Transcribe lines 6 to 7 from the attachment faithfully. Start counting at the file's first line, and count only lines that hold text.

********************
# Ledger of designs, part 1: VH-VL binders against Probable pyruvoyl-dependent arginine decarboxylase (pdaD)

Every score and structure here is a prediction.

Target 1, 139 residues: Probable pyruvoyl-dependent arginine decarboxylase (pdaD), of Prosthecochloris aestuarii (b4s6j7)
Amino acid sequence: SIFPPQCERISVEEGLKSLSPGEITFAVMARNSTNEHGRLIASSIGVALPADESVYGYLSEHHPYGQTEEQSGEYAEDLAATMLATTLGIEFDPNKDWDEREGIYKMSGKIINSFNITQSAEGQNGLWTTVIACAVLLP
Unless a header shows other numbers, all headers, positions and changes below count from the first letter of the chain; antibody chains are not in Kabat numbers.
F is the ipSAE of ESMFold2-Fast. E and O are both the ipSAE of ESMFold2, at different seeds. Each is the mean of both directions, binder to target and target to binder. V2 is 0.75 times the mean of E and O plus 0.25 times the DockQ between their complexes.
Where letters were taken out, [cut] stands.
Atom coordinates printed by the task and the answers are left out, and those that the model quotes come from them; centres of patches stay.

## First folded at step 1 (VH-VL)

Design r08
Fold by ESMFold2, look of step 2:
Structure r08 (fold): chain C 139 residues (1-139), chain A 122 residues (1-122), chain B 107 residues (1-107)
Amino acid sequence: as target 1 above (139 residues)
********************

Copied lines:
F is the ipSAE of ESMFold2-Fast. E and O are both the ipSAE of ESMFold2, at different seeds. Each is the mean of both directions, binder to target and target to binder. V2 is 0.75 times the mean of E and O plus 0.25 times the DockQ between their complexes.
Where letters were taken out, [cut] stands.